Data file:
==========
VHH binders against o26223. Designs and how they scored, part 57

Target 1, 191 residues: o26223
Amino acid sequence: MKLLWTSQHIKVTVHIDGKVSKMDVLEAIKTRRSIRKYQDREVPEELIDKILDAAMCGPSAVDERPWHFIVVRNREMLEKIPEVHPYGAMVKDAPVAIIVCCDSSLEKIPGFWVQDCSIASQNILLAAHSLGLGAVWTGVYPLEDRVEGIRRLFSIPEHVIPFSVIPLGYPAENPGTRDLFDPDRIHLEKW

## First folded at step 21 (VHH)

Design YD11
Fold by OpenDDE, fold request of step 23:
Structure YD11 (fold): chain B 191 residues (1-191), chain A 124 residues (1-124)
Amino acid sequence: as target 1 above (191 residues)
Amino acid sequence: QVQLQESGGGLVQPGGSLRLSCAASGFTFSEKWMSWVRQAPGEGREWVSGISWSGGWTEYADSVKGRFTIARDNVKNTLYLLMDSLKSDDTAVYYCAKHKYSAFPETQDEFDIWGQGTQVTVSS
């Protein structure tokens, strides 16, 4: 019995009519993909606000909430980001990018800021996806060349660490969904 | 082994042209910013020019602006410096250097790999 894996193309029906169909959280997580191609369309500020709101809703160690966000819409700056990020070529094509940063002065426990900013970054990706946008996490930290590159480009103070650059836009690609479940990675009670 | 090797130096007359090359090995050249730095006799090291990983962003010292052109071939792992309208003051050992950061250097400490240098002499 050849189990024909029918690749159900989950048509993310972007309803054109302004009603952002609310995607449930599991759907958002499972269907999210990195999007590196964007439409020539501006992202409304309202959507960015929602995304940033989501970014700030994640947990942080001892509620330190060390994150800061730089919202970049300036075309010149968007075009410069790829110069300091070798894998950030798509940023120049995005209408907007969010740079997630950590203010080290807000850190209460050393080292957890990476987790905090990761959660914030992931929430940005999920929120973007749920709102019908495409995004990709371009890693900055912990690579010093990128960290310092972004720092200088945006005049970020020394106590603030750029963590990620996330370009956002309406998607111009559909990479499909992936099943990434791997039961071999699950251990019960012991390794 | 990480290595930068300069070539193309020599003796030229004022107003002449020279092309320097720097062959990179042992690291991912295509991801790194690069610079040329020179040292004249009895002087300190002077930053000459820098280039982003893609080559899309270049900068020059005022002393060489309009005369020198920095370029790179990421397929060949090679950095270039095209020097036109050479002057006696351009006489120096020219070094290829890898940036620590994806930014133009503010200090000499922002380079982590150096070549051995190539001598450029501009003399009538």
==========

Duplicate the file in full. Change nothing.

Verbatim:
VHH binders against o26223. Designs and how they scored, part 57

Target 1, 191 residues: o26223
Amino acid sequence: MKLLWTSQHIKVTVHIDGKVSKMDVLEAIKTRRSIRKYQDREVPEELIDKILDAAMCGPSAVDERPWHFIVVRNREMLEKIPEVHPYGAMVKDAPVAIIVCCDSSLEKIPGFWVQDCSIASQNILLAAHSLGLGAVWTGVYPLEDRVEGIRRLFSIPEHVIPFSVIPLGYPAENPGTRDLFDPDRIHLEKW

## First folded at step 21 (VHH)

Design YD11
Fold by OpenDDE, fold request of step 23:
Structure YD11 (fold): chain B 191 residues (1-191), chain A 124 residues (1-124)
Amino acid sequence: as target 1 above (191 residues)
Amino acid sequence: QVQLQESGGGLVQPGGSLRLSCAASGFTFSEKWMSWVRQAPGEGREWVSGISWSGGWTEYADSVKGRFTIARDNVKNTLYLLMDSLKSDDTAVYYCAKHKYSAFPETQDEFDIWGQGTQVTVSS
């Protein structure tokens, strides 16, 4: 019995009519993909606000909430980001990018800021996806060349660490969904 | 082994042209910013020019602006410096250097790999 894996193309029906169909959280997580191609369309500020709101809703160690966000819409700056990020070529094509940063002065426990900013970054990706946008996490930290590159480009103070650059836009690609479940990675009670 | 090797130096007359090359090995050249730095006799090291990983962003010292052109071939792992309208003051050992950061250097400490240098002499 050849189990024909029918690749159900989950048509993310972007309803054109302004009603952002609310995607449930599991759907958002499972269907999210990195999007590196964007439409020539501006992202409304309202959507960015929602995304940033989501970014700030994640947990942080001892509620330190060390994150800061730089919202970049300036075309010149968007075009410069790829110069300091070798894998950030798509940023120049995005209408907007969010740079997630950590203010080290807000850190209460050393080292957890990476987790905090990761959660914030992931929430940005999920929120973007749920709102019908495409995004990709371009890693900055912990690579010093990128960290310092972004720092200088945006005049970020020394106590603030750029963590990620996330370009956002309406998607111009559909990479499909992936099943990434791997039961071999699950251990019960012991390794 | 990480290595930068300069070539193309020599003796030229004022107003002449020279092309320097720097062959990179042992690291991912295509991801790194690069610079040329020179040292004249009895002087300190002077930053000459820098280039982003893609080559899309270049900068020059005022002393060489309009005369020198920095370029790179990421397929060949090679950095270039095209020097036109050479002057006696351009006489120096020219070094290829890898940036620590994806930014133009503010200090000499922002380079982590150096070549051995190539001598450029501009003399009538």